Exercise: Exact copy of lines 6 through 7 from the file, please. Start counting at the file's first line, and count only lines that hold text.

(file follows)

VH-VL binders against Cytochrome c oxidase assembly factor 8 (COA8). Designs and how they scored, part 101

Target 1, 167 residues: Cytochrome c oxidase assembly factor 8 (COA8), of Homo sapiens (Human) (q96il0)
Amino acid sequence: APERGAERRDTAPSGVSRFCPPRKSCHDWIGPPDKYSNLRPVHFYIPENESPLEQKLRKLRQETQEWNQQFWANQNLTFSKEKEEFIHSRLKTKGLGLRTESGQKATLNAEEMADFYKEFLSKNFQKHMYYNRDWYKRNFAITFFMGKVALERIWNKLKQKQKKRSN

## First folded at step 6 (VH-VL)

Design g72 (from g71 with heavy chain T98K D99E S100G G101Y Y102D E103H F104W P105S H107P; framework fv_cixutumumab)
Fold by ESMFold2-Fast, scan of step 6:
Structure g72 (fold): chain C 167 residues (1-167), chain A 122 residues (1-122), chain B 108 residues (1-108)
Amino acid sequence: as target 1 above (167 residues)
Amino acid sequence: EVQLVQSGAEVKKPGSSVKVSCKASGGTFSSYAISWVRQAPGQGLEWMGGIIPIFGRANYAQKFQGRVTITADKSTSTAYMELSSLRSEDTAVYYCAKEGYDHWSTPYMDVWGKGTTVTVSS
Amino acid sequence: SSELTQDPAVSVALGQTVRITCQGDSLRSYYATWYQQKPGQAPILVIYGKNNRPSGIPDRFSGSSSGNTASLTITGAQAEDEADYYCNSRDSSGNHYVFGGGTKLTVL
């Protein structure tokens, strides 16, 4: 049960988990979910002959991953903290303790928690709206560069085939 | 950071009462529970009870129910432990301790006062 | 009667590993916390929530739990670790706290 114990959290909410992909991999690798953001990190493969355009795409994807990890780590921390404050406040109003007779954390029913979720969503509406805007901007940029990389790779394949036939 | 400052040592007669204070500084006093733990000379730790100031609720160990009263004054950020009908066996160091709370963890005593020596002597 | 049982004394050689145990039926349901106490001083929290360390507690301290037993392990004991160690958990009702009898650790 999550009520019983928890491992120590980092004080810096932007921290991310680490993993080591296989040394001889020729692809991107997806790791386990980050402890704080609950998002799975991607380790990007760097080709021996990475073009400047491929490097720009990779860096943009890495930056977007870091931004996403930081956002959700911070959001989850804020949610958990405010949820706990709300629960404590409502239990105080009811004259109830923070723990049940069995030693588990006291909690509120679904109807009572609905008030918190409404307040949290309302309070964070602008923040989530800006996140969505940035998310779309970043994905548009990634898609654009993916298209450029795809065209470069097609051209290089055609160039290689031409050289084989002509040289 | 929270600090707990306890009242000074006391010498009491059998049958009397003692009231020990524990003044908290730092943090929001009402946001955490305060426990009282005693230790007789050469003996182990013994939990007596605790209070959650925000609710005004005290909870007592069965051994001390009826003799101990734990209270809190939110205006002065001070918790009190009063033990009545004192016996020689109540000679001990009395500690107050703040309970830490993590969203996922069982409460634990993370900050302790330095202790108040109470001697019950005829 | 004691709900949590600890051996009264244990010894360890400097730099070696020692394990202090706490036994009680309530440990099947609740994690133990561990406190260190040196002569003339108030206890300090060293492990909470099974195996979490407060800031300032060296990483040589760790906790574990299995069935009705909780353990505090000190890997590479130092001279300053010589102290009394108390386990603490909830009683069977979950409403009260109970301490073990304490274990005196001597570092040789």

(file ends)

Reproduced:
Fold by ESMFold2-Fast, scan of step 6:
Structure g72 (fold): chain C 167 residues (1-167), chain A 122 residues (1-122), chain B 108 residues (1-108)